Secwepemc Elder Wolverine
William Jones Ignace
– February 16, 1932 – March 22, 2016 –
Photo from Ts’Peten land defence, 1995, with Wolverine (centre).
“Tuesday, March 22nd, 2016 our Secwepemc War Hero and Elder Wolverine William Jones Ignace passed on to the Spirit World at his home in Secwepemc Territory. Wolverine earned his Battle Honours at Ts’Peten, Gustafsen Lake Siege in 1995, where he and other Warriors successfully survived a military attack launched by the Canadian government, in defence of his unsurrendered Secwepemc Lands. He leaves with us a great legacy of Indigenous Resistance, Struggle and Victory. He is widely respected and loved, not only by his family, community and Secwepemc Nation, but throughout the World as well. Wolverine lit the fires of Freedom in the hearts and spirits of countless Peoples fighting for Indigenous Lives, Lands and Rights. Wolverine will be greatly missed by Indigenous Warriors on the frontlines from Alaska to South America.
“Wolverine sincerely expressed a deep will for the Peoples to continue the important and crucial work in fighting for our unceded Secwepemc Territory, including the demand for a National Inquiry into the siege at Gustafsen Lake. As well as to carry on his Nourish the Nation Garden, to feed the frontlines.” — Ts’Peten Defence Committee
Wolverine rose to become an historic personality in the fight against colonialism, racism and the lawlessness of the Canadian state with his physical and legal defence of Secwepmec claims to sovereignty, for land title as well as jurisdiction over their lands during the 1995 Gustafsen Lake siege and later during the criminal trials and appeals arising from the illegal, racist and colonial assault by the Canadian state against the Ts’Peten Defenders. For many years before 1995 Wolverine studied profoundly the lawful rights of Indigenous peoples and traveled widely speaking about this subject to Indigenous peoples throughout the Americas, even to the United Nations. He repudiated the unlawful European colonial assertions of “right of discovery” and “terra nullius” used to wipe out the inhabitants and annex the lands of Indigenous countries throughout the “Americas.” He upheld and vigorously argued for the sovereignty of all the Indigenous peoples, for their land title with full juridical authority over them.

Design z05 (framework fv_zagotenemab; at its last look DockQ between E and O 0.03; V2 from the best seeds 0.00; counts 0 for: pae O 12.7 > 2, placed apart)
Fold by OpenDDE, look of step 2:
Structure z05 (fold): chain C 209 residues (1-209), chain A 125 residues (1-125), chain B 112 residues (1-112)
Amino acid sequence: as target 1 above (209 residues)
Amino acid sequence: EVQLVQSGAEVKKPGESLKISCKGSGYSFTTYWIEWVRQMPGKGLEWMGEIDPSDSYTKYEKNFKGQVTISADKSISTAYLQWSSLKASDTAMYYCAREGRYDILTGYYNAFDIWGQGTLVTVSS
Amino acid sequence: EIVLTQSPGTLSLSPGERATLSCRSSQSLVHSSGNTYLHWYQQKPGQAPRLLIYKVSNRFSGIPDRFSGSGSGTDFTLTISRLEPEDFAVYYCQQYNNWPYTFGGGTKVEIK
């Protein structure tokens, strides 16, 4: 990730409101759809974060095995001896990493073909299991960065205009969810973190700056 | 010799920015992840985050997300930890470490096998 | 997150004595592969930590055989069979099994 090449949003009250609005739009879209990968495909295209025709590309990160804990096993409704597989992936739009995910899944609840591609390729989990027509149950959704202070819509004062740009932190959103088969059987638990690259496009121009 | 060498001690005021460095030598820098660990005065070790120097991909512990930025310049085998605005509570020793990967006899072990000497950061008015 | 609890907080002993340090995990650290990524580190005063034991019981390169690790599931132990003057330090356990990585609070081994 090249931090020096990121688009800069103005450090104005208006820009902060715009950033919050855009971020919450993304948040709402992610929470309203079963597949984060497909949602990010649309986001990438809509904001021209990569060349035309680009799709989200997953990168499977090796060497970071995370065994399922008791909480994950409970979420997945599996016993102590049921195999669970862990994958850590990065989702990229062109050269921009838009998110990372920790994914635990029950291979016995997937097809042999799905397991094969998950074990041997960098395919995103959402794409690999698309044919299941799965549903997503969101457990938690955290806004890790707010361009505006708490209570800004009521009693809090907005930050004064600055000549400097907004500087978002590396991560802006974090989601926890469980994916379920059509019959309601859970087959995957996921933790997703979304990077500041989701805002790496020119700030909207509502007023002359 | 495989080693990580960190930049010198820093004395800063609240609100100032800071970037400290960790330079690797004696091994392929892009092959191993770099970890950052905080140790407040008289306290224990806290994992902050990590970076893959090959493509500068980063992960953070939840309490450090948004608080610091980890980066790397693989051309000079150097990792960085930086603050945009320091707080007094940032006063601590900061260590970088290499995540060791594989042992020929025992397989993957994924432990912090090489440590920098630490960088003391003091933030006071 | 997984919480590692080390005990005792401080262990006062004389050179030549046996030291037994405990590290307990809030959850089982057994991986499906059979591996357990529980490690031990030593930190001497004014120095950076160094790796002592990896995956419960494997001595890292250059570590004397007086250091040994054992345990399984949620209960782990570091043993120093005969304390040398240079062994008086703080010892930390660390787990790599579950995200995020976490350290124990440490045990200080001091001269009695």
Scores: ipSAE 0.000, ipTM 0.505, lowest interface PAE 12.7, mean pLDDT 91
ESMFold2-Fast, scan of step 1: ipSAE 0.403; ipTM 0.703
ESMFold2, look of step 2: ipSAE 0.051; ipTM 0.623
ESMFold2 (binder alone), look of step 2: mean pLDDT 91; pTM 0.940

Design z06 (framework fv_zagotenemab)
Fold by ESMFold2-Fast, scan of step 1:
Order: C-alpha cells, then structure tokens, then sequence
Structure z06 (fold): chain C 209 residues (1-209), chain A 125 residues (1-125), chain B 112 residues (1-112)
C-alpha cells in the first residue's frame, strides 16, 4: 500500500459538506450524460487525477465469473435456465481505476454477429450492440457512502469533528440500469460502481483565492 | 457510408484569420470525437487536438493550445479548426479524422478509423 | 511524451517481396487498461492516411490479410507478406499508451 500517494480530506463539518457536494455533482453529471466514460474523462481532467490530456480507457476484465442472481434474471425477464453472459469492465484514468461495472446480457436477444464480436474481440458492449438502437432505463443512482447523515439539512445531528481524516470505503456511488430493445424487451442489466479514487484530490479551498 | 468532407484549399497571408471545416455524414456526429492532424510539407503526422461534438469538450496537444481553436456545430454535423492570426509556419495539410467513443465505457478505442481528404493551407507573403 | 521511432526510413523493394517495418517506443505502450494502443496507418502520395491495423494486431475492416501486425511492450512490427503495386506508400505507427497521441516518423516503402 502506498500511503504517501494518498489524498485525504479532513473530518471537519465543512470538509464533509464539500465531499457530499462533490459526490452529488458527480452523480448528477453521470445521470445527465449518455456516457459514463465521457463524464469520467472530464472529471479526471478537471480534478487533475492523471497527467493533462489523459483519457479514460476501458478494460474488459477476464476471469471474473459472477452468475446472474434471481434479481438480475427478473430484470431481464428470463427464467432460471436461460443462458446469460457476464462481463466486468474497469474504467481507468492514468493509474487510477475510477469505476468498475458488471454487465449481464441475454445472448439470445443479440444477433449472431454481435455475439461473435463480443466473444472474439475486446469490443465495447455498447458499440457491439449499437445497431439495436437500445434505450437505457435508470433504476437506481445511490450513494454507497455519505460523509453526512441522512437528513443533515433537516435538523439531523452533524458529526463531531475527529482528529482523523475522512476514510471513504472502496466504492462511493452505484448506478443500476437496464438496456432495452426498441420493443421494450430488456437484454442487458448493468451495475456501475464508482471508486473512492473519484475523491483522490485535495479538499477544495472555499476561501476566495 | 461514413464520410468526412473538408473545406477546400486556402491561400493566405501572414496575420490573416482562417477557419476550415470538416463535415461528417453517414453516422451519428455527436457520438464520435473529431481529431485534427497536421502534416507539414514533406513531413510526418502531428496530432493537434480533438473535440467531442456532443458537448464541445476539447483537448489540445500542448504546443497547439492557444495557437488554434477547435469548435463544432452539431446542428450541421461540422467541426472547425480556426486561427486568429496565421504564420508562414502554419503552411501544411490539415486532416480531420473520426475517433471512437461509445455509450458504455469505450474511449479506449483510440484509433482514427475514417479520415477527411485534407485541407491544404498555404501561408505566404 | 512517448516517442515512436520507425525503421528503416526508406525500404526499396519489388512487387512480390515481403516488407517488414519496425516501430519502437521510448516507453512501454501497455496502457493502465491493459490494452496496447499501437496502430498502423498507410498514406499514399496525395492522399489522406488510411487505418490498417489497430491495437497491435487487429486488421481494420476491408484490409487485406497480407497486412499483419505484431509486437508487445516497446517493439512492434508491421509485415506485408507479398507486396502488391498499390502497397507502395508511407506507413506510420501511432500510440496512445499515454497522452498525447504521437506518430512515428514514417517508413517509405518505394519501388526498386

When the BC NDP government in 1995 headed by Premier Michael Harcourt and Attorney General Ujjal Dosanjh ordered some 400 RCMP to surround a small Sundance Ceremony comprised of 17 Indigenous people including children and four non-Native people on a grassland next to Gustafsen Lake, Wolverine had already submitted a court action on the question of title, sovereignty and jurisdiction, which went even further than the Delgamuukw case (Supreme Court 1997). The rancher who claimed a lease over the land where the Sundance was in progress had never made an issue of their presence in previous years. It was only made an issue after Wolverine filed his claim and the state got involved to defeat the claim. How the rest of the story played out indicates it was a provocation to criminalize the legal fight over the question of sovereignty and jurisdiction.
Gathering to mark the 20th anniversary of the Ts’Peten Defenders’
defence of their lands and rights, September 15, 2015.
The story of what took place at Gustafsen Lake is still not known well enough in BC and throughout Canada or the world. Four hundred RCMP fired over 70,000 rounds of ammunition at the camp over several days, luckily only wounding one person. They set a mine which blew up a pick-up truck used by the camp to fetch water. The Canadian Armed Forces Joint Task Force 2 entered the siege through an illegal arrangement between Dosanjh and the Chrétien Liberal government of the day. The media in collaboration with RCMP Sergeant Peter Montague, infamous for his videotaped remark “smear campaigns are our speciality,” bombarded the public with lies and disinformation day in and day out. The army lent the RCMP four “Buffalo” armoured vehicles and used helicopters against the land defenders in the name of “suppressing terrorism,” all at public expense. Wolverine was subsequently brought before a heavily-armed court in shackles and placed in a bulletproof glass box as if he were a terrorist. In one of the most egregious travesties of justice ever seen in Canada, the court ignored the evidence and gave Wolverine an eight-year prison sentence.